As a part of Tokyo International Literary Festival 2013, legendary book cover designer Chip Kidd gave a talk at Rainy Day Bookstore in Minami Aoyama.
It was a very intimate talk session with 40 people or so in a cozy space surrounded by books. Although book cover designing is not directly related to my current work, Chip’s personal history and work philosophy really inspired me.
At the beginning of the session, he spent some time talking about how Japanese culture (especially anime by Osamu Tezuka and other superhero shows) had a significant impact on him. He said he was influenced by their sensibility, design, and eccentricity.
10 years ago, he started working with Vertical, an American publisher that brought many Japanese book/manga titles to the U.S. He said one of the reasons that he agreed to work for them was that they were planning to publish Osamu Tezuka’s works.
I didn’t know one of Keigo Higashino’s famous books’ title is translated into my name – “Naoko.” The Japanese title is “Himitsu” (means “secret”).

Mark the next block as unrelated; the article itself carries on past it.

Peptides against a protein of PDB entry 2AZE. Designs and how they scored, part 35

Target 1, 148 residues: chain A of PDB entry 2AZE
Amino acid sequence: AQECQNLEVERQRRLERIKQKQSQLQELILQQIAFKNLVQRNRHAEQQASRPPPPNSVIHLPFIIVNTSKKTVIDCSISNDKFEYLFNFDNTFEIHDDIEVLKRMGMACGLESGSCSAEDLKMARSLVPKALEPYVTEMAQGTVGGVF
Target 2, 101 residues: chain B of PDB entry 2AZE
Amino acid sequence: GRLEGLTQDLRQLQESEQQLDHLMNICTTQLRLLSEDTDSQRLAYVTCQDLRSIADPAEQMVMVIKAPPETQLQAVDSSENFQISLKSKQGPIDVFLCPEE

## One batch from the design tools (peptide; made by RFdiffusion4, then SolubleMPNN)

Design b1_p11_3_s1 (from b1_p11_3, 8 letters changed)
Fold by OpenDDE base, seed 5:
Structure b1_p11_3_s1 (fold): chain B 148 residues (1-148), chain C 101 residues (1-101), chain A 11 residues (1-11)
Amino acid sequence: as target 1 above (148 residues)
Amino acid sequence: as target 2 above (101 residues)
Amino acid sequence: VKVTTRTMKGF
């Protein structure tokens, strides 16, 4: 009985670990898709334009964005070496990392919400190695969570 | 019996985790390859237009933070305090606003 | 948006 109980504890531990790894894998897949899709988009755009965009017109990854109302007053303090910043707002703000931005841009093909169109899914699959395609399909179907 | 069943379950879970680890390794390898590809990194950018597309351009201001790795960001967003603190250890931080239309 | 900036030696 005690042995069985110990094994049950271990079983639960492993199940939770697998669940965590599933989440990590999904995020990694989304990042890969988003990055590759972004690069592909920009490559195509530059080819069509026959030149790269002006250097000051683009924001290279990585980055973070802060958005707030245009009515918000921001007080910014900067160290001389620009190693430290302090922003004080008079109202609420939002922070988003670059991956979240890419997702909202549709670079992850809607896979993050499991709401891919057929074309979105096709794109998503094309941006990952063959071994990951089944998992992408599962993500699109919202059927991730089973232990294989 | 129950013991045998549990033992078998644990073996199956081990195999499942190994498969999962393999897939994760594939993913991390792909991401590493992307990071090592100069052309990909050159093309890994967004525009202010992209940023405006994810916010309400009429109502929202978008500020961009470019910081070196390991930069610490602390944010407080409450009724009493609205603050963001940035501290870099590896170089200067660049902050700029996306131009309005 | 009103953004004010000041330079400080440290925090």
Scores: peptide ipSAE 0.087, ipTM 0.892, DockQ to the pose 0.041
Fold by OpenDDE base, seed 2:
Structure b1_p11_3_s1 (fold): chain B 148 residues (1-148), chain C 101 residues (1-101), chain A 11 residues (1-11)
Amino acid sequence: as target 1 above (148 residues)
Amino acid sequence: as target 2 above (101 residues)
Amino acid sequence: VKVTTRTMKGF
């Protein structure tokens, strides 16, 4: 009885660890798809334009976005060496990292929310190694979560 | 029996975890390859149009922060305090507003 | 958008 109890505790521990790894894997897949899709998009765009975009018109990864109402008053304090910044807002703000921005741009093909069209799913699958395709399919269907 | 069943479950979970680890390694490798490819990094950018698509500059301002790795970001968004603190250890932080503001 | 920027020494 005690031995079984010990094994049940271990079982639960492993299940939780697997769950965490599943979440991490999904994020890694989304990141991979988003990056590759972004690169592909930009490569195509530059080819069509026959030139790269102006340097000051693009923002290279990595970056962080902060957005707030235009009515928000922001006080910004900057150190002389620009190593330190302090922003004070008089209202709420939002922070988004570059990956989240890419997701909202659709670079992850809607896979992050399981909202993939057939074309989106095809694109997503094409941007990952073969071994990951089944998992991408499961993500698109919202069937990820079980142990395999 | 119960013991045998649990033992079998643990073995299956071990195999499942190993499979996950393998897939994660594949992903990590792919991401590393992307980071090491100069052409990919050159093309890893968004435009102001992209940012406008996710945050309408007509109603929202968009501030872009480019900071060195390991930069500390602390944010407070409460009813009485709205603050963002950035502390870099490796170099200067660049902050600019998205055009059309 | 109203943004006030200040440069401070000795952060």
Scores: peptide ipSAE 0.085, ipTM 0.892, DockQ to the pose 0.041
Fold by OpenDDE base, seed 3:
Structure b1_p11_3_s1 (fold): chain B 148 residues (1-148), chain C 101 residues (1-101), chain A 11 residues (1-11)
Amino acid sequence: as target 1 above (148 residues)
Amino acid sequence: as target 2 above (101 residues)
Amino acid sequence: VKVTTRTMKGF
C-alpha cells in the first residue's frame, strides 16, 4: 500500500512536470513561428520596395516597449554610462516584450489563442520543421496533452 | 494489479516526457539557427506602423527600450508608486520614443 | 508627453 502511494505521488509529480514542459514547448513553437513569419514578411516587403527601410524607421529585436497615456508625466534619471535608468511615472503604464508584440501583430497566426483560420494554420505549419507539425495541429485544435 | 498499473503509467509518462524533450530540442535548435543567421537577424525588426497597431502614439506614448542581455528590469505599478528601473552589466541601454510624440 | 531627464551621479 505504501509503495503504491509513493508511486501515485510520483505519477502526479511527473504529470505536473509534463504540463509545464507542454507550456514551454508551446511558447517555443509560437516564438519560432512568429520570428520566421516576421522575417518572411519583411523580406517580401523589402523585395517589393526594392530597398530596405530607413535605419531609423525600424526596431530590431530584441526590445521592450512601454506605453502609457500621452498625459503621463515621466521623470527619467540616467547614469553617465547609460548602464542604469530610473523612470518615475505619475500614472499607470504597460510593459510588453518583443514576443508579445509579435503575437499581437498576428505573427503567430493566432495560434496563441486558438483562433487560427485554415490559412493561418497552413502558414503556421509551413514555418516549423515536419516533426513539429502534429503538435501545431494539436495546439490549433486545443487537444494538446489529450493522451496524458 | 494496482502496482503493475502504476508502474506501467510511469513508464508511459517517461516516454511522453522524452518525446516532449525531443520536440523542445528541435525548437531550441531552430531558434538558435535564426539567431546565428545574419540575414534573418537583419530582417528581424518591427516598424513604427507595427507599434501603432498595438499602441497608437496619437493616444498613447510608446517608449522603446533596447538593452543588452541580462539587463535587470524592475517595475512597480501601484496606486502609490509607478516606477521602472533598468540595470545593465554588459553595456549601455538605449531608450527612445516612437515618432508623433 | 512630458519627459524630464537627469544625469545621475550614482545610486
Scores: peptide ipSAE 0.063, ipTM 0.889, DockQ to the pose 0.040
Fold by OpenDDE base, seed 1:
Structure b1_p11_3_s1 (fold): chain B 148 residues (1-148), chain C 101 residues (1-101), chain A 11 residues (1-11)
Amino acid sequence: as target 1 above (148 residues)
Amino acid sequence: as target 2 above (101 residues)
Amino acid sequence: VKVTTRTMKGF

He showcased several of his work, including this one – Ring by Koji Suzuki. Many of Chip’s work at Vertical use fancy materials and non-standard printing/cutting techniques that can be more costly, but I think the extra touch to each piece was necessary to achieve what he was trying to communicate – sensibility, design, and eccentricity of Japanese literature.
At the end of Q&A, he answered one question from the audience; “define a good book cover.” His answer was something like “it’s something that makes you want to pick up and read & own the book.” I think this simple answer reflects his work. He uses the power of design to affect people’s action while creating something beautiful.